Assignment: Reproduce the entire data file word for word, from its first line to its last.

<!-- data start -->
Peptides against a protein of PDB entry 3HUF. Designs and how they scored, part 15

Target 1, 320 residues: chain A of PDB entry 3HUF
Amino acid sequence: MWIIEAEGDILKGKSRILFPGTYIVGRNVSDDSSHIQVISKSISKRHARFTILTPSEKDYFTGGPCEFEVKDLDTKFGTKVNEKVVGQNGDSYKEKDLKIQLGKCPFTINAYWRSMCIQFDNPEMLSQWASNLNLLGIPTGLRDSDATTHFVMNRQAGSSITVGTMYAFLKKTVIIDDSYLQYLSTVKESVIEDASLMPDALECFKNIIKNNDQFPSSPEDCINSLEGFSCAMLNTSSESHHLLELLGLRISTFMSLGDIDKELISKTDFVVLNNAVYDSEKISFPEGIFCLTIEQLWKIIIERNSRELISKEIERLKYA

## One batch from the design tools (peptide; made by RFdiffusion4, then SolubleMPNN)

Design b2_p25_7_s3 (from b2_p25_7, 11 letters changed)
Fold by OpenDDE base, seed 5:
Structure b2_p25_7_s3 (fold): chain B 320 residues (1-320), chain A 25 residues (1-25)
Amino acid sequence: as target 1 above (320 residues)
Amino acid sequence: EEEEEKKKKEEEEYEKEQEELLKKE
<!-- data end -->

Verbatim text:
Peptides against a protein of PDB entry 3HUF. Designs and how they scored, part 15

Target 1, 320 residues: chain A of PDB entry 3HUF
Amino acid sequence: MWIIEAEGDILKGKSRILFPGTYIVGRNVSDDSSHIQVISKSISKRHARFTILTPSEKDYFTGGPCEFEVKDLDTKFGTKVNEKVVGQNGDSYKEKDLKIQLGKCPFTINAYWRSMCIQFDNPEMLSQWASNLNLLGIPTGLRDSDATTHFVMNRQAGSSITVGTMYAFLKKTVIIDDSYLQYLSTVKESVIEDASLMPDALECFKNIIKNNDQFPSSPEDCINSLEGFSCAMLNTSSESHHLLELLGLRISTFMSLGDIDKELISKTDFVVLNNAVYDSEKISFPEGIFCLTIEQLWKIIIERNSRELISKEIERLKYA

## One batch from the design tools (peptide; made by RFdiffusion4, then SolubleMPNN)

Design b2_p25_7_s3 (from b2_p25_7, 11 letters changed)
Fold by OpenDDE base, seed 5:
Structure b2_p25_7_s3 (fold): chain B 320 residues (1-320), chain A 25 residues (1-25)
Amino acid sequence: as target 1 above (320 residues)
Amino acid sequence: EEEEEKKKKEEEEYEKEQEELLKKE